Scenario had 2 Syrian Tank Battalions (T62) and a mechanized infantry battalion (BMP-1) squaring off against an Israeli Armored Company Team and a Mechanized Infantry Company Team in Shot Centurions and M113s. In the way of support, the Israelis fielded 2 sorties of A4 skyhawks and a Battery of Self Propelled 155mm Artillery. The Syrians had 1 Battalion of 122mm Artillery and no air cover.
Right from the start, the Syrians rolled a command blunder and a T62 Battalion foundered at the line of departure without moving. Their objective was a small ridgeline and outpost on the opposite side of the table.
|Syrian LD - 2 tank battalions forward and a mechanized infantry battalion behind|
|racing through the valley! Syrian lead elements of the 1st Tank Battalion appear in Israeli gunsights!|
|Israeli infantry team on the ridge!|
|Israeli tanks in position|
Syrian Artillery was able to claim some casualties in the initial pre-registered bombardment but no armor had yet been knocked out. From the directions the Syrians would come, they would have to cross a kill-sac of Israeli Armor, artillery, and infantry ATGM fire.
|Initial positions. The Israeli Armor Team on the upper left is clearly visible and the Infantry team lower left has pulled off the ridge|
|Proud legions of T62s advance!|
Israeli gunnery was superb, knocking out at least 1 to 2 platoons of Armor per turn. The A4 sorties didn't hurt either and attrited the advancing Syrians as well, only losing 1 shot down to accurate 57mm AA fire.
|Casualties were high in the tank battalions.|
|The battle unfolds.|
|Casualties in the 1st Tank Battalion|
|Israeli infantry back on the ridge and have lost a tank platoon|
|Syrians attempting an all-out drive towards the ridge ending in disaster|
The original Syrian plan had been to launch an all-out assault on the ridgeline where the Israeli infantry was located. The assault would occur with 2 Battalions abreast, 1 Infantry Battalion and 1 Armor Battalion. In the end however, the turning movement of the Battalions from their start-point (which was diced for) proved disastrous and also disrupted the Syrian plan. Instead of offering his flanks to the Israeli Armor, the Syrian Commander turned towards the Israeli Armor, with his BMPs moving in to attempt to dismount on the ridge and close assault the Armored defensive positions.
|The end of the battle - the mech infantry battalion of BMPs is visible in the upper right, shattered by Israeli gunnery.|
|A view of the 1st Syrian Tank Bn and mechanized infantry as it advances towards contact.|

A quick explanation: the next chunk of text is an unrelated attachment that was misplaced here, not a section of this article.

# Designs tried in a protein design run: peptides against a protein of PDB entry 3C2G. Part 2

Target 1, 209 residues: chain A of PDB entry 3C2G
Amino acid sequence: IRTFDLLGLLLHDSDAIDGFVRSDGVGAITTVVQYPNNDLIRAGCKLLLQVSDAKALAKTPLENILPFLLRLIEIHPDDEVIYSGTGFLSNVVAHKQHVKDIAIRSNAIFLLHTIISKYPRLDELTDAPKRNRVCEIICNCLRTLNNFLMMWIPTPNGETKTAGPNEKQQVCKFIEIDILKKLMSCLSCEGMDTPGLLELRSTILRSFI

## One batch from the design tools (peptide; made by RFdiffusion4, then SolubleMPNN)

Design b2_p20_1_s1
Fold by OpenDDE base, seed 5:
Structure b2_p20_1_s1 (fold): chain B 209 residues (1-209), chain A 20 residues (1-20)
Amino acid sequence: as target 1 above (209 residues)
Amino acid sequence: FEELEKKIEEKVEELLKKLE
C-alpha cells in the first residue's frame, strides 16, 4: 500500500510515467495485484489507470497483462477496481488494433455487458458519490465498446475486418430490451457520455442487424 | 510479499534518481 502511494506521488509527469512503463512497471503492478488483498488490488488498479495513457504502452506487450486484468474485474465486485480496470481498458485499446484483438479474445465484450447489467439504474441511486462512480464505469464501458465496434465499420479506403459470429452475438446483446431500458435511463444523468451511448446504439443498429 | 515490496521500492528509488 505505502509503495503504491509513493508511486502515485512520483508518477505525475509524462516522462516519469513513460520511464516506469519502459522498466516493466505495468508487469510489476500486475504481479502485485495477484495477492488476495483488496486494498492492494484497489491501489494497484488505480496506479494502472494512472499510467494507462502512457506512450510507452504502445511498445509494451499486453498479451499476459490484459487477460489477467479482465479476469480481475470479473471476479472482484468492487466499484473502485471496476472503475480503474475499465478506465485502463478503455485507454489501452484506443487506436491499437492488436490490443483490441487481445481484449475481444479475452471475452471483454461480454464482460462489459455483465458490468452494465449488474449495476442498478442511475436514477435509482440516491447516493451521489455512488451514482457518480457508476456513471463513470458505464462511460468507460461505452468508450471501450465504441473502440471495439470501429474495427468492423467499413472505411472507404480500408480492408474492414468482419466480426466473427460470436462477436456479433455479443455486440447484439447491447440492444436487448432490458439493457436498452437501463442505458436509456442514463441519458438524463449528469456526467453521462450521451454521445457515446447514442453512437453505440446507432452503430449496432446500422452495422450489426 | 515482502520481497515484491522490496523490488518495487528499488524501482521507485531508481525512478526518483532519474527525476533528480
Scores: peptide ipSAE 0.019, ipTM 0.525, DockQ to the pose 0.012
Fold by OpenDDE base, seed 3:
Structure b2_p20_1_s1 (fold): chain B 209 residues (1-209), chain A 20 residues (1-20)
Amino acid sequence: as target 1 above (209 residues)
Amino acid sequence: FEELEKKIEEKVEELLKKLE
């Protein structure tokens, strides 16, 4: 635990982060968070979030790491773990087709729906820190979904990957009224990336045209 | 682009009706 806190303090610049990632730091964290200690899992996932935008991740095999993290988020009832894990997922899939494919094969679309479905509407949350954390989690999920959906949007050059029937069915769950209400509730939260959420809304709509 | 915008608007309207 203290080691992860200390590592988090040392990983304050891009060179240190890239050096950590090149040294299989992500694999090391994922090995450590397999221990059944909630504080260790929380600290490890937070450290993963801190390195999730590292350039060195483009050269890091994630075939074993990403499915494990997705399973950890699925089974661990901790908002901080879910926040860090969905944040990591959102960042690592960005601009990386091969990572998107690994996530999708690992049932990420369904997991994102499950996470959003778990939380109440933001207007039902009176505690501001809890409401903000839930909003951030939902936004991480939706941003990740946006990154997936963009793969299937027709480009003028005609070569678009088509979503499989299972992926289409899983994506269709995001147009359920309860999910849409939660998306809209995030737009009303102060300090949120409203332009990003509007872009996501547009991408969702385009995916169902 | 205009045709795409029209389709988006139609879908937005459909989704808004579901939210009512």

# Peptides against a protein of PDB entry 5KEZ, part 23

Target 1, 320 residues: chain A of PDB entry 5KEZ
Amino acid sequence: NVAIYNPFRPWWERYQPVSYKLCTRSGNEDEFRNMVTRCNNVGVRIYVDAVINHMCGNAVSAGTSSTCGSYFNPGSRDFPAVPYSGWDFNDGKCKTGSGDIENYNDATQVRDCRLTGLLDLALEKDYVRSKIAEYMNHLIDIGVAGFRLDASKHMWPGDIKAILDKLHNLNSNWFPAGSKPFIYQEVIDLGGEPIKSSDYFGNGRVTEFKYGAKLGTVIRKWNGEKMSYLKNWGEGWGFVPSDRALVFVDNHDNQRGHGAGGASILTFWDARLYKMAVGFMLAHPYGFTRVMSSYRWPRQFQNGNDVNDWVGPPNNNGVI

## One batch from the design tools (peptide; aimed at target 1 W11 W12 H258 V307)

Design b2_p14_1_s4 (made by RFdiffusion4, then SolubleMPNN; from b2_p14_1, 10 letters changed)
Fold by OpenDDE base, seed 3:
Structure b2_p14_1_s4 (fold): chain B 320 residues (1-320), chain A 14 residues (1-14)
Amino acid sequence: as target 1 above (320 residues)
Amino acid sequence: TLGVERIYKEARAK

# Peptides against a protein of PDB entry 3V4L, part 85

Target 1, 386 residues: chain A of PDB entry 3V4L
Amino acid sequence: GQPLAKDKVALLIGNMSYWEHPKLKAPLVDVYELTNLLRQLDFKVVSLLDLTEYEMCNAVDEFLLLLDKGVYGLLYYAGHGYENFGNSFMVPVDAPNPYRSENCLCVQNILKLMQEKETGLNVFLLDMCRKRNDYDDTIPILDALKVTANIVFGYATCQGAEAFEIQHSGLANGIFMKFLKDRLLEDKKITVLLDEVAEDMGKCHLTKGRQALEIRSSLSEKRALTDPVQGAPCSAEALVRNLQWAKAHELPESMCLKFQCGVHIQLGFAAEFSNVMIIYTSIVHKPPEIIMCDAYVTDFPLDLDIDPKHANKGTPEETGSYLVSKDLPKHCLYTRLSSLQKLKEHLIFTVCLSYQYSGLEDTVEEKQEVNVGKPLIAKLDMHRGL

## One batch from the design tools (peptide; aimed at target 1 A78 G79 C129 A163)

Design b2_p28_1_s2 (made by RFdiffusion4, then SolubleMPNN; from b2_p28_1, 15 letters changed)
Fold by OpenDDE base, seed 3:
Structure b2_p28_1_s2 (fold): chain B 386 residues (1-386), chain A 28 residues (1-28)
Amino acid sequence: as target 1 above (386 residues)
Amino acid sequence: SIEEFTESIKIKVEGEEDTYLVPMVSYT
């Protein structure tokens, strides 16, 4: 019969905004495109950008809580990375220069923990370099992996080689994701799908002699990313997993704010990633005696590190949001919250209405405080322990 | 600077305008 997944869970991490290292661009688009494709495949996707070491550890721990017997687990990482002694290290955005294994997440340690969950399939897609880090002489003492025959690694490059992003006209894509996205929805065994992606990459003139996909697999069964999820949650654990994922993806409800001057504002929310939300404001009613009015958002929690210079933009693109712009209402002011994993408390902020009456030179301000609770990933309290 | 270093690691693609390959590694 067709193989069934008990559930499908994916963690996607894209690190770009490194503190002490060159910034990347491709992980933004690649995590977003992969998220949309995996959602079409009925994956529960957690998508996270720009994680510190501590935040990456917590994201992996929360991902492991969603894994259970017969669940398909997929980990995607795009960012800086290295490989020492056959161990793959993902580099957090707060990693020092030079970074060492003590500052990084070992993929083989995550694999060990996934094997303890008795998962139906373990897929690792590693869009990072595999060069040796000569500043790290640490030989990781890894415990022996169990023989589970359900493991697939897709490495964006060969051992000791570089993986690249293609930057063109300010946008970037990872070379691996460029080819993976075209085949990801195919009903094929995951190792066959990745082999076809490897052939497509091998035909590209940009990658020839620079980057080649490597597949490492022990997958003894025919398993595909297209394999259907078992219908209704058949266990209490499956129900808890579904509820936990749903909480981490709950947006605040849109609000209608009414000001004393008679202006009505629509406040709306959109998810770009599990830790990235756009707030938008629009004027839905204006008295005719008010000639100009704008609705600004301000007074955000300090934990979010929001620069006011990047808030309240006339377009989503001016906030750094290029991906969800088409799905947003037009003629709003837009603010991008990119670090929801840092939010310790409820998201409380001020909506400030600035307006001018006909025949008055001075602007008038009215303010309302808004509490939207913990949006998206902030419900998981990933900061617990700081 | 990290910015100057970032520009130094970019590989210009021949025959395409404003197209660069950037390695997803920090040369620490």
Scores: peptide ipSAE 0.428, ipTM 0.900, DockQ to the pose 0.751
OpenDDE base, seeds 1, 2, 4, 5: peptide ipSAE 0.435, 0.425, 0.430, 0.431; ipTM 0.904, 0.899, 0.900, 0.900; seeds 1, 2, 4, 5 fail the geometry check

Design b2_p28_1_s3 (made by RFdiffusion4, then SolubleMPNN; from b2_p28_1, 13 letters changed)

The battle turned into a knife fight with the Israelis not losing a single Armored platoon in the Armor Company position, and losing only 1 Centurion platoon at the Infantry position. I apologize there isn't better detail, however it was quite awhile ago!
In hindsight, the Syrians were doomed from the start given their jumping off point. A flanking move against the Armored company would have been the preferred method with 1 Battalion shielding the other from the Israeli gunners and moving to flank the ridgeline, then clear it for good by flanking the Infantry.
Use the terrain! As obvious as this sounds, remember the old adage "if you can be seen, you can be hit. if you can be hit, you can be killed" this is as old as warfare itself and holds true in modern times. The modern battlefield is a very nasty place. Small ridge-lines and outcroppings that can shield armor should be utilized at all costs. Imagine if a tank battalion would have emerged on the flank of the tank company. Some intelligence maneuvering would have ensured the Syrians lasted a little longer than they did. It was an arrogant advance and they paid for it in blood!
Dismount infantry at the right time. The Syrian infantry died in their carriers. To quote Patton "what a waste of damned fine infantry". They could have been postured for a close assault with their armoured support, lending 2 times as many targets to kill. It would ahve overwhelmed the Israelis and is a sore spot to this day with me!
Purchase AAA. I can't stress it enough and it's worth the points. The Syrian self propelled 57s were perfect and did their jobs well, knocking out 1 A4 on a gun-run. Points well spent.
Give them the tools! Ensure your infantry or infantry teams have appropriate anti-armor capabilities. I like cross-leveling a tank platoon or 2 with my infantry and I always equip them with some sort of upgrades! Never a bad call.
Reserves. Once again this topic creeps its way into my AARs. Always plan for having reserves. I could argue the Syrian infantry was in a reserve role but that wasn't part of the plan. THey advanced behind the Armor more out of self-preservation than out of good planning. The Israelis gambled alot on what they had on the line. Imagine if the Syrian armor attack on their flank had materialized. Their 4 or 5 Shots would have been used up very quickly in overrun attacks.
As always, CWC is a joy to play and the results are satisfying. While this battle was historically accurate (even for a fictional scenario), the results were in doubt for awhile and made for excellent gaming. I like CWC's command blunders. After serving myself, I can tell you there are thousands of issues (Clausewitz called it "friction") that creep into missions and cannot be planned for and can hold up military movement. Additionally, the way CWC handles supporting arms is elegant in my opinion. PLayers are more apt to use all of the tools at their disposal than with other games and CWC pays off for using good tactics.
My inspiration for this scenario was "The Heights of Courage" by Avigdor Kahalani in which he describes a desperate action against relentless odds. One of my favorite books!